As more Chinese family offices set up shop in Singapore, the city is fast becoming an important financial hub for their Southeast Asia investments.
According to Angel Chia, chair of the Family Office Association Hong Kong and founder-CEO of NexGenerator Pte Ltd, a family office accelerator in Singapore, Chinese investments in ASEAN are being made with the primary goal of generating profits, expanding business operations, or pursuing strategic business interests, in contrast to investments made for purely financial or speculative reasons.
“Most of the growth is driven by local incumbents including local business families,” Chia said. “Therefore, a more measured way to get involved by family offices tends to be through seasoned regional GPs or local family-sponsored GPs.”
Vietnam, Thailand, Indonesia, and more recently, the Philippines have attracted growing investment in domestic manufacturing, tech supply chain, and digitalisation, Chia added.
Meanwhile, new economy industries, propelled by accelerating digitalisation and decarbonisation trends from more savvy Chinese families have come into sharper focus, according to Manish Tibrewal, co-founder of multi-family office Farro Capital.
The patriarchs and matriarchs from China are typically first or second-generation businesspeople who are still heavily involved in day-to-day operations. They also tend to be tech-savvy and display a keen interest in a wide range of innovative sectors, according to Tibrewal.
“Given China's leading role in the electric vehicle revolution and their familiarity with green tech, interest [in] areas like batteries and solar energy is substantial,” he said. “Similarly, surging interest in artificial intelligence globally has seen Chinese family offices quick to leverage their vast networks and expertise to identify opportunities to deploy capital.”
“It's evident that cutting-edge sectors like green tech, artificial intelligence, biotech, and agritech are all areas they're watching closely, with allocations seeing a steady increase, reflective of ongoing global thematic trends and their belief in the transformative potential of these category-defining innovations.”
However, Timothy Chua, Chief Investment Officer at Winfield Global Capital, a fund management company providing family office services in Singapore, is seeing a more nuanced picture.
“Artificial intelligence is being used by Chinese family offices to further optimise their trading strategies and reap higher capital gains for themselves rather than food tech or green tech which perhaps takes a longer time to realise gains,” Chua said.
He also said there is less emphasis on ESG-related investments for Chinese family offices: “They are more focused on reaping higher returns within a shorter period for themselves, sometimes with the use of leverage as well, as compared to tackling more pressing social and environmental issues whereby returns are less straightforward and riskier from their perspective.”
REAL ESTATE INVESTMENTS
Chinese family offices have also shown a preference for investing in real estate.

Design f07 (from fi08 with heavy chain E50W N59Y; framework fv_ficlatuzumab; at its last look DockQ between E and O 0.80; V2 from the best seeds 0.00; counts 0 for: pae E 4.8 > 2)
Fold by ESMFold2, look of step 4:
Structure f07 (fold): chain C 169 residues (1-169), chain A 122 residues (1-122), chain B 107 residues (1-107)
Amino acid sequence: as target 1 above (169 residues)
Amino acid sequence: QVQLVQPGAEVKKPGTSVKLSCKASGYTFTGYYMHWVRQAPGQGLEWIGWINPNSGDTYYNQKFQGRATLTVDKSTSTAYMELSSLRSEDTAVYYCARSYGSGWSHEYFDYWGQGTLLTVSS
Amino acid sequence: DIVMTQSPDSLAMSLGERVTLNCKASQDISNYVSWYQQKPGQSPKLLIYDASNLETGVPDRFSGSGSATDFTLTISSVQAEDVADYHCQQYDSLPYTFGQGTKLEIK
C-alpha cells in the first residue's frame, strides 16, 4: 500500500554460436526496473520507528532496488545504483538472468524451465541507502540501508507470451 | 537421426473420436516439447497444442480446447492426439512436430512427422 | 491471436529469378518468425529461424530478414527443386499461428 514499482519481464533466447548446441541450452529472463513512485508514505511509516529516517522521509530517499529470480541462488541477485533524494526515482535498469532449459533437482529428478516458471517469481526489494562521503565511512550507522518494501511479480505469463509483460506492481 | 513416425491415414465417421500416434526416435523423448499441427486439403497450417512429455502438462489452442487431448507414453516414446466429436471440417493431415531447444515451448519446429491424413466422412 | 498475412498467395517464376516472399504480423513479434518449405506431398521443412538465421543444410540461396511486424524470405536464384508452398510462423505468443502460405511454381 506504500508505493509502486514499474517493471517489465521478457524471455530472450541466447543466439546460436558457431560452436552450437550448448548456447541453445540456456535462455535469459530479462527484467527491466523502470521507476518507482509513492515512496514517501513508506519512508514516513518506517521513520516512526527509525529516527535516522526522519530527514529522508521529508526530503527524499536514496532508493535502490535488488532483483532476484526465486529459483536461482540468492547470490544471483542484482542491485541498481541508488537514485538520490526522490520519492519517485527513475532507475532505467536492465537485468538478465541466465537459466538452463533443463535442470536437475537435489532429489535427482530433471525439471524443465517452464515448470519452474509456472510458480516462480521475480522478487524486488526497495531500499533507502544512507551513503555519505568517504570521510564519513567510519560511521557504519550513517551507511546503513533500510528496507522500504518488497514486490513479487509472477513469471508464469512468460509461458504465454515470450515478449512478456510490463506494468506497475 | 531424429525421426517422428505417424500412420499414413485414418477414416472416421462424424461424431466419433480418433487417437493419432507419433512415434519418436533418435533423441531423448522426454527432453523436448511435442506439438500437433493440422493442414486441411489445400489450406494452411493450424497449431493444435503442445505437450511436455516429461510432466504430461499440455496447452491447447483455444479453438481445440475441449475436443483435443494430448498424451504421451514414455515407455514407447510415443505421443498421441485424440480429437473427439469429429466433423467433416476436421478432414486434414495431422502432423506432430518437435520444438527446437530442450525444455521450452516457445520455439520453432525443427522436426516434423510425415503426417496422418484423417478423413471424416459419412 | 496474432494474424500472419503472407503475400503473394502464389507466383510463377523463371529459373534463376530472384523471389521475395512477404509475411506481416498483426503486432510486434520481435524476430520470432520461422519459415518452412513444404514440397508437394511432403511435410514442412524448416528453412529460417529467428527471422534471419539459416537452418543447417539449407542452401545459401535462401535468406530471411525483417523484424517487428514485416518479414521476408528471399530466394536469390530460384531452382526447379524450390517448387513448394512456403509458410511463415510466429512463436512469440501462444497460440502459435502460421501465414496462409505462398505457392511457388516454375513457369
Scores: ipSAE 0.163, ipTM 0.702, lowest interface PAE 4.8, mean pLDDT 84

Tibrewal of Farro said, “In real estate they prefer properties in Singapore, Australia, and the UK. Many of these acquisitions serve as primary or secondary residences for the families. This can be attributed to factors like economic stability, educational opportunities, and even opportunities to tap into new lifestyles in these regions.”
Winfield’s Chua said he observed a similar trend: “Within SG, they prefer residential, office & commercial real estate investments such as high-end condominiums, shophouses, office buildings, mixed developments projects as a form of investment.”
He has also seen them co-investing with counterparts to undertake development projects as financial backers, often in collaboration with local companies.
AsianInvestor recently reported family offices pivoting towards conservative asset allocation as concerns about market outlook linger and the risk-off impulse takes a grip on markets.
Chia of FOAHK explained Chinese families setting up in Singapore displaying a preference for public markets: “The primary objective for such set up is to achieve diversification in asset booking and tax residency jurisdiction. The subsequent investments are made generally to first satisfy relevant policy requirements, then to minimise asset volatility.
FLIGHT TO FAMILIARITY
“Unless the family already has experience deploying investments across public and private markets, public market investments with generally smaller ticket sizes, and much higher liquidity, would be the by-default preference for them, particularly considering a consensus impression towards a prolonged period of volatile asset returns,” Chia said.
Chua of Winfield has observed interest in public-market instruments that are higher risk and have higher returns.
“There is a preference for real estate and higher-risk, structured products that can deliver higher returns in the short term such as equity-linked notes, accumulators, stocks, FX, and CFD trading with additional leverage given by the banks or brokerage firms. In general, they prefer public markets which offer more liquidity, are easier to understand, and have lower counterparty risk as compared to dealing with private markets.”
Farro Capital noted Chinese family offices have shown interest in real estate and public market opportunities in the US and Hong Kong: “This is not to say they are averse to private markets, but the inclination towards what's familiar has a strong influence.”
At the same time, “many ultra-high-net-worth clients Farro engages with often possess significant concentrated ownership in domestic private equity, usually attributable to their ownership of operating companies in mainland China, according to Tibrewal.